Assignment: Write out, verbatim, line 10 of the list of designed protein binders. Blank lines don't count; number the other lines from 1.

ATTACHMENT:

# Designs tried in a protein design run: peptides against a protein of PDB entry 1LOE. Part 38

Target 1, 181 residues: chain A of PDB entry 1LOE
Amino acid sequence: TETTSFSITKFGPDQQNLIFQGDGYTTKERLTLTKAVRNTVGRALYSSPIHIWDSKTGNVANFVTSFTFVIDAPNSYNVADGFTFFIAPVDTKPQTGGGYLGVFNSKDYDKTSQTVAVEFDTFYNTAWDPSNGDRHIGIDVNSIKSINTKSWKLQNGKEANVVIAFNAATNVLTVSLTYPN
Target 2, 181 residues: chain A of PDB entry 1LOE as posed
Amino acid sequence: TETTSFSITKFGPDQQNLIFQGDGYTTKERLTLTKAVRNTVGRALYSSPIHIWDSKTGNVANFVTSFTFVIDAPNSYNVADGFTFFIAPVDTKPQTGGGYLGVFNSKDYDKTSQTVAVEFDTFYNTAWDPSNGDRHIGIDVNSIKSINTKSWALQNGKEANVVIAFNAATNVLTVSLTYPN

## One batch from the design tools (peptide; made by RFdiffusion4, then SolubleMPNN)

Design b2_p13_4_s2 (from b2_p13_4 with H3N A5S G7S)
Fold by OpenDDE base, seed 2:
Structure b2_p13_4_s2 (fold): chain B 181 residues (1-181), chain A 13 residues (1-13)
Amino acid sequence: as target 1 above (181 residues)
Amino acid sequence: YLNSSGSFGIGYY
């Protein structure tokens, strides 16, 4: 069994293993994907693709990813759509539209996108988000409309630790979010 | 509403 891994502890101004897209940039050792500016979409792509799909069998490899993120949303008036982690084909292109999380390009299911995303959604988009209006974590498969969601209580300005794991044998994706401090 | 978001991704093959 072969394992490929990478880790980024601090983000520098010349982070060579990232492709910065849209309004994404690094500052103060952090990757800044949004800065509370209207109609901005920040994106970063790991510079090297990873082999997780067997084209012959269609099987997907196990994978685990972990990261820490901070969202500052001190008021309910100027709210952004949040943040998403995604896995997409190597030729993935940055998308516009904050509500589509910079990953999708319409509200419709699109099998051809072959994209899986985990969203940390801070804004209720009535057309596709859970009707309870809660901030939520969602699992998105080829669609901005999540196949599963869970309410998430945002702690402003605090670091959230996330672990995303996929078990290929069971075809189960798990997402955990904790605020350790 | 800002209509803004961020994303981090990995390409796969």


Amino acid sequence: as target 1 above (181 residues)